“Oh, you’ve got it all wrong,” the owner said. “We don’t actually do that here. We’re in the business of making signs.” We don’t do these things, he was saying. We’re in the business of talking about them.

And that, said Søren Kierkegaard, is often the problem in the church. We advertise ourselves as a place that is showing Christ’s love and doing Christ’s work. But when people show up looking for real love and real Christian action, they don’t see it. “Oh, no, we don’t love people here. We just talk about loving people here.”

When Christ is our life, we live and move and breathe in the Spirit and we do what Jesus wants us to do.  This means helping a brother or sister in need, and loving one another in truth and in action. It means focusing on activities that really show the love of God to people who might be feeling quite unloved and unlovable. That also means BOLDNESS.  We boldly approach the throne of grace with confidence.  Not just giving people fake, plastered on smiles, but telling them about Christ.  Showing with our lives the greatest show and tell in the world.  We need signs that God is LIVING in us!  I love the tv show Friday Night Lights, maybe because I went to High School in two big football towns – Cheraw and Rock Hill.  The team’s motto, “Clear Eyes.  Full Hearts.  Can’t Lose.” Clear Eyes on the cross, focused on Jesus’ sacrifice for each of us.  Full hearts of the love of God for the world.  The unconditional, agape love of God in ACTION in and through us.  Can’t lose.  We are more than conquerors through him who first loved us and nothing in all of creation will make us lose that, not even the monster in the Upside Down, nothing.

For those who dare to sip this new flavor, abundant life awaits. Believing in Jesus and loving one another draws us closer to God and one another, and allows us actually to abide in God. To abide is to live or to dwell in something — to accept, observe and follow a particular path. So when we believe in Jesus and love one another, we abide in God and God abides in us. “And by this we know that he abides in us,” says John, “by the Spirit that he has given us” (v. 24).

So give it a try. As missionary, Jim Elliot says, “He is no fool who gives what he cannot keep to gain that which he cannot lose.” You have nothing to lose, but a new life – transformed – to gain.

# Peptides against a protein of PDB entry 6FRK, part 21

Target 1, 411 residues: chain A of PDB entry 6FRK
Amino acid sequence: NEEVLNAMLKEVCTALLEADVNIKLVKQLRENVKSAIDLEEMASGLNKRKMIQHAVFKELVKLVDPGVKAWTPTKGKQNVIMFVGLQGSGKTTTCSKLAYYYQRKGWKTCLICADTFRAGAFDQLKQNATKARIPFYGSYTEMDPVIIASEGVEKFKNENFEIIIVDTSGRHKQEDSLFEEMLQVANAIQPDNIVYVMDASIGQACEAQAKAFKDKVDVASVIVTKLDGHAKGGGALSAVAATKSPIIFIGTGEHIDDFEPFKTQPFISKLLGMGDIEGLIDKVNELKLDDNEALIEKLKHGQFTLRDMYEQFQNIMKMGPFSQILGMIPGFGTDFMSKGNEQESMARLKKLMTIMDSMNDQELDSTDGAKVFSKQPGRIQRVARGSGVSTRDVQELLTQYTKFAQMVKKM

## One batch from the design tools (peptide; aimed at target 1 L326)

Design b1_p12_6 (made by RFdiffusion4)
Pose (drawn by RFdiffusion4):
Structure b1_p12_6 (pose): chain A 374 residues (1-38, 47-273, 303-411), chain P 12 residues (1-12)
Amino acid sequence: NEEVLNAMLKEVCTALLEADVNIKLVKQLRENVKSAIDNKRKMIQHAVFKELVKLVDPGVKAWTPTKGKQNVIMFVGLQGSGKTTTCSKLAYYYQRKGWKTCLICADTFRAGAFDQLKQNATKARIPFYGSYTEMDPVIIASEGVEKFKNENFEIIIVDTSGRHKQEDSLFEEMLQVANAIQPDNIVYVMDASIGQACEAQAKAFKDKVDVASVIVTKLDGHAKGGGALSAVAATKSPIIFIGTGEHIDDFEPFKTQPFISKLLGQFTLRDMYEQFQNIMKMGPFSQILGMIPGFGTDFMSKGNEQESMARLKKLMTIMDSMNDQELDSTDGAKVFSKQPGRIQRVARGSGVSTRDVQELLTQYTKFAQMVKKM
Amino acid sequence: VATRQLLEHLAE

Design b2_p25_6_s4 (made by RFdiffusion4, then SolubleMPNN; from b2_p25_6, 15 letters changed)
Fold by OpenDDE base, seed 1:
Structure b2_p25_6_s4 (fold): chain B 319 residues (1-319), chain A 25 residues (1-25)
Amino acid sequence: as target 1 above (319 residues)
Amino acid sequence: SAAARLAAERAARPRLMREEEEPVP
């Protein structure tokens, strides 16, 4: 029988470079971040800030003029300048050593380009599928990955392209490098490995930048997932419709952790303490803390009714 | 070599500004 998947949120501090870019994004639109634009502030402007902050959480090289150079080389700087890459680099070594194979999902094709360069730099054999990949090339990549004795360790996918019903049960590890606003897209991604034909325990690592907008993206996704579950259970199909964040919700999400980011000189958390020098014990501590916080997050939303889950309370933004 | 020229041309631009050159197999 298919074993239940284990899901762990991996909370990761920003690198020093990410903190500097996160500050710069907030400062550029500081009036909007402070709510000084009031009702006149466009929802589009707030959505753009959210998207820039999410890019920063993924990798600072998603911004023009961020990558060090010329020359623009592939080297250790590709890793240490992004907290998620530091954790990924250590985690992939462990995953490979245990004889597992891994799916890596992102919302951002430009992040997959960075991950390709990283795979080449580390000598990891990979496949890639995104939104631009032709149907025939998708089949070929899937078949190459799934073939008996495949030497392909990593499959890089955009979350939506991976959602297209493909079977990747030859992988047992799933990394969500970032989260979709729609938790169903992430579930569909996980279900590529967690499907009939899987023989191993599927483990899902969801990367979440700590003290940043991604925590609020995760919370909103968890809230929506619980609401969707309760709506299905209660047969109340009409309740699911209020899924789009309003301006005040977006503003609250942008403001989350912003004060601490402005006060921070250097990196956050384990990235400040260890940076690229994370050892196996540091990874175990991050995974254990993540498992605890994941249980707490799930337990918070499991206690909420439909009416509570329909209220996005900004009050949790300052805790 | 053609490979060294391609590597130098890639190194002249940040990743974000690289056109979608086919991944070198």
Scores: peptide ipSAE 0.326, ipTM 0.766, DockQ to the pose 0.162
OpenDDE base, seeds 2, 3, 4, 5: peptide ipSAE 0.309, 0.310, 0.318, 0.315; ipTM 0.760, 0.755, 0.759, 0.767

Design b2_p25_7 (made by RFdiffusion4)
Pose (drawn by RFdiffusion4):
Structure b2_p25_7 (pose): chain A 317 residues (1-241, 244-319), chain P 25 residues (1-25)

Phonic Books & Flash Cards

I don’t hesitate where my kids’ education is concerned.  I will buy any amount of Fancy Nancy or Dick and Jane or Pinkalicious or Star Wars phonic books  on Amazon Prime.  I will buy any sight word flash cards.  ANYTHING to make Evy a strong reader.  I have heard since we were married that when Mike moved to South Carolina from Alabama, the South Carolina schools were a year behind. It’s clear that the schools here in Mt. Pleasant are a little further ahead than the schools our kids were at in Florida.  When you move to a different school, sometimes you’re ahead and sometimes you’re behind.

Mike and I help them both with their homework and it takes patience to work with either of them.  They go too fast and make careless mistakes, or get tired and don’t try, or get frustrated and don’t try, or give up and don’t try, or make excuses and don’t try, or get tired and feel like they can’t try anymore.  We give them all the tools and resources and they KNOW they need to learn it.  They know they need to practice.  They know they need to keep trying.  They know there’s no playing indefinite hooky.  We’ve explained that very extensively.  But it’s hard to learn to read.  Its hard to learn multiplication. They both have to practice, practice, practice to catch up and it’s a hard thing not to give the answers to them, not to sound it out for Evy.   It’s hard not to give the answers to her, not to sound it out for her.  For our children, we would move heaven and earth to do anything for them.  There’s nothing more frustrating/heart wrenching/miserable to a parent than not being able to help their children.

As I teach her about walking with Jesus, I told her on Sunday night that you can talk to him any time you want, when you’re frustrated or embarrassed at school, when you’re feeling alone or misunderstood, he can help you.  I then told her what so many of us need to here.  You’re enough.  You’re kind enough.  You’re smart enough.  You’re enough.  She buried her head in my shoulder and began to cry.  She needed to hear that.  She needed to know we’re always in her corner no matter what and she matters to the great God of the universe.  Mostly she needed to know she was loved.

It’s a both/and.  God must be so frustrated with us, God’s children, when we don’t learn, when we give up and don’t try.  Because obviously we want our children to not only to succeed, but to flourish.  The definition of “flourish” is to “grow or develop in a healthy or vigorous way, especially as the result of a particularly favorable environment.”  God wants all of us to flourish.  God wants the best for us.  God wants us to know from the tops of our head to the tips of our toes that we are enough.